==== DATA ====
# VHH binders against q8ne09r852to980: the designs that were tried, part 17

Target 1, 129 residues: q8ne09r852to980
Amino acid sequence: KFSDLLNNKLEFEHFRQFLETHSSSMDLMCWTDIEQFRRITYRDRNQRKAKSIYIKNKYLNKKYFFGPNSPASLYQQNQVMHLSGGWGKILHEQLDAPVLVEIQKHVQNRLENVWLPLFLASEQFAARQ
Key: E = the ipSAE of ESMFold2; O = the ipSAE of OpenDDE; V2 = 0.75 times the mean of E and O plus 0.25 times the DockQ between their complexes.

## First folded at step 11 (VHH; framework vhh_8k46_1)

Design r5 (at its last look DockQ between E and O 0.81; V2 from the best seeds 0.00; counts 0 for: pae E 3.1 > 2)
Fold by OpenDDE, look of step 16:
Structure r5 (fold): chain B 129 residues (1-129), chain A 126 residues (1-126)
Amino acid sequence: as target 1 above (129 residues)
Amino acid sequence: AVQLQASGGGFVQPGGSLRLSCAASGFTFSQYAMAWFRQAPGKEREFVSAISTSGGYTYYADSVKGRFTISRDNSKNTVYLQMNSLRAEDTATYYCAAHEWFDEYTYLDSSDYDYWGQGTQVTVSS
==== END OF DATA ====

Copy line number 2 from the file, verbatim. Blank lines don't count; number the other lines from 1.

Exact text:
Target 1, 129 residues: q8ne09r852to980